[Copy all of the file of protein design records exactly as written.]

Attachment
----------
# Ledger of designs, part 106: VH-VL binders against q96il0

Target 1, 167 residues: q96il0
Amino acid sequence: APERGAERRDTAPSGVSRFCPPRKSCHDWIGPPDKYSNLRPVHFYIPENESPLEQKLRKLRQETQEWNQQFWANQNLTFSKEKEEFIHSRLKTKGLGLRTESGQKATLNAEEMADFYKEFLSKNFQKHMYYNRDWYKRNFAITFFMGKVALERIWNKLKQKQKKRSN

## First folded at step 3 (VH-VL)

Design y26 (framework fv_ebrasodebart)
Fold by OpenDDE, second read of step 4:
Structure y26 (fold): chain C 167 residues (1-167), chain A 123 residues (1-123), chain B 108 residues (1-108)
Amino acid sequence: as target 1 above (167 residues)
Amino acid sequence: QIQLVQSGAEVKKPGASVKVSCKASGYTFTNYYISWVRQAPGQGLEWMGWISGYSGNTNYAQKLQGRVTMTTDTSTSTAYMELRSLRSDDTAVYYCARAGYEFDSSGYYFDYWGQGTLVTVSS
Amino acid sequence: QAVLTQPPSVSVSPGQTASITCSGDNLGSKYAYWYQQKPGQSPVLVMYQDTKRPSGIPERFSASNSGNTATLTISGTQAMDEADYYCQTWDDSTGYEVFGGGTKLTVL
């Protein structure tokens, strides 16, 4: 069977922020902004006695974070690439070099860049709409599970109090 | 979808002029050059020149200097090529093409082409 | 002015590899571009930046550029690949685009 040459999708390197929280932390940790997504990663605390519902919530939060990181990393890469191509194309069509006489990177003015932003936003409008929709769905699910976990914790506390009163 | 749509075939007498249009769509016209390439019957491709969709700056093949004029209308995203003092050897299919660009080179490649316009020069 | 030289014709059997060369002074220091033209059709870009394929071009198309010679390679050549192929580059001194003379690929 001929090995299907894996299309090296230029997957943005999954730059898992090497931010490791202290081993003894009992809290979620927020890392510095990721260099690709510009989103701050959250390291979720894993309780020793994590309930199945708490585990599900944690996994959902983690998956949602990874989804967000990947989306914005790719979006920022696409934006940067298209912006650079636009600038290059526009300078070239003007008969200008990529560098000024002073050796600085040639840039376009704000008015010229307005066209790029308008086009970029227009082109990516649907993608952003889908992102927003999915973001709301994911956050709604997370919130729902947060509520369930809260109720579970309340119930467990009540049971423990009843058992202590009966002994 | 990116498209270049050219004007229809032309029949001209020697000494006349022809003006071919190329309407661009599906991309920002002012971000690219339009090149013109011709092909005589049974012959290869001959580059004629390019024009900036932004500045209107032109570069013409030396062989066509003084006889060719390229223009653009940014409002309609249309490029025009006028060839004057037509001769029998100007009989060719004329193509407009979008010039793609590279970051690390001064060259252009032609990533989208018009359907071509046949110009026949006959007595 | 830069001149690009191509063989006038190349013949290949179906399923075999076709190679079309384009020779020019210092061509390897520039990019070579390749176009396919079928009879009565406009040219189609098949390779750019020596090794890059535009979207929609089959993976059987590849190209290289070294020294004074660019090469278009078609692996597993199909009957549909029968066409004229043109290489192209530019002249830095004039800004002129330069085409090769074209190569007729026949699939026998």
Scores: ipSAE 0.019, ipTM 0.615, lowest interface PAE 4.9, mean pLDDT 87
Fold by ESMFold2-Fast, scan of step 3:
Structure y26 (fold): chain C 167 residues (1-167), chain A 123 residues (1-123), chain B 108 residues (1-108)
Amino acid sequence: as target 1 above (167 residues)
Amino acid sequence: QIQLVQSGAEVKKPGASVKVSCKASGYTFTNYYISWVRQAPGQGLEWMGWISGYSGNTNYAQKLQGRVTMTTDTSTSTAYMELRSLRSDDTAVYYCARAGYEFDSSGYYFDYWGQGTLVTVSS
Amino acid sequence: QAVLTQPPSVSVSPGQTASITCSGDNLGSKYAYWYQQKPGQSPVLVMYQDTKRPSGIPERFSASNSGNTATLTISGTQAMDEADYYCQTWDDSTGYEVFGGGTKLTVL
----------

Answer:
# Ledger of designs, part 106: VH-VL binders against q96il0

Target 1, 167 residues: q96il0
Amino acid sequence: APERGAERRDTAPSGVSRFCPPRKSCHDWIGPPDKYSNLRPVHFYIPENESPLEQKLRKLRQETQEWNQQFWANQNLTFSKEKEEFIHSRLKTKGLGLRTESGQKATLNAEEMADFYKEFLSKNFQKHMYYNRDWYKRNFAITFFMGKVALERIWNKLKQKQKKRSN

## First folded at step 3 (VH-VL)

Design y26 (framework fv_ebrasodebart)
Fold by OpenDDE, second read of step 4:
Structure y26 (fold): chain C 167 residues (1-167), chain A 123 residues (1-123), chain B 108 residues (1-108)
Amino acid sequence: as target 1 above (167 residues)
Amino acid sequence: QIQLVQSGAEVKKPGASVKVSCKASGYTFTNYYISWVRQAPGQGLEWMGWISGYSGNTNYAQKLQGRVTMTTDTSTSTAYMELRSLRSDDTAVYYCARAGYEFDSSGYYFDYWGQGTLVTVSS
Amino acid sequence: QAVLTQPPSVSVSPGQTASITCSGDNLGSKYAYWYQQKPGQSPVLVMYQDTKRPSGIPERFSASNSGNTATLTISGTQAMDEADYYCQTWDDSTGYEVFGGGTKLTVL
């Protein structure tokens, strides 16, 4: 069977922020902004006695974070690439070099860049709409599970109090 | 979808002029050059020149200097090529093409082409 | 002015590899571009930046550029690949685009 040459999708390197929280932390940790997504990663605390519902919530939060990181990393890469191509194309069509006489990177003015932003936003409008929709769905699910976990914790506390009163 | 749509075939007498249009769509016209390439019957491709969709700056093949004029209308995203003092050897299919660009080179490649316009020069 | 030289014709059997060369002074220091033209059709870009394929071009198309010679390679050549192929580059001194003379690929 001929090995299907894996299309090296230029997957943005999954730059898992090497931010490791202290081993003894009992809290979620927020890392510095990721260099690709510009989103701050959250390291979720894993309780020793994590309930199945708490585990599900944690996994959902983690998956949602990874989804967000990947989306914005790719979006920022696409934006940067298209912006650079636009600038290059526009300078070239003007008969200008990529560098000024002073050796600085040639840039376009704000008015010229307005066209790029308008086009970029227009082109990516649907993608952003889908992102927003999915973001709301994911956050709604997370919130729902947060509520369930809260109720579970309340119930467990009540049971423990009843058992202590009966002994 | 990116498209270049050219004007229809032309029949001209020697000494006349022809003006071919190329309407661009599906991309920002002012971000690219339009090149013109011709092909005589049974012959290869001959580059004629390019024009900036932004500045209107032109570069013409030396062989066509003084006889060719390229223009653009940014409002309609249309490029025009006028060839004057037509001769029998100007009989060719004329193509407009979008010039793609590279970051690390001064060259252009032609990533989208018009359907071509046949110009026949006959007595 | 830069001149690009191509063989006038190349013949290949179906399923075999076709190679079309384009020779020019210092061509390897520039990019070579390749176009396919079928009879009565406009040219189609098949390779750019020596090794890059535009979207929609089959993976059987590849190209290289070294020294004074660019090469278009078609692996597993199909009957549909029968066409004229043109290489192209530019002249830095004039800004002129330069085409090769074209190569007729026949699939026998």
Scores: ipSAE 0.019, ipTM 0.615, lowest interface PAE 4.9, mean pLDDT 87
Fold by ESMFold2-Fast, scan of step 3:
Structure y26 (fold): chain C 167 residues (1-167), chain A 123 residues (1-123), chain B 108 residues (1-108)
Amino acid sequence: as target 1 above (167 residues)
Amino acid sequence: QIQLVQSGAEVKKPGASVKVSCKASGYTFTNYYISWVRQAPGQGLEWMGWISGYSGNTNYAQKLQGRVTMTTDTSTSTAYMELRSLRSDDTAVYYCARAGYEFDSSGYYFDYWGQGTLVTVSS
Amino acid sequence: QAVLTQPPSVSVSPGQTASITCSGDNLGSKYAYWYQQKPGQSPVLVMYQDTKRPSGIPERFSASNSGNTATLTISGTQAMDEADYYCQTWDDSTGYEVFGGGTKLTVL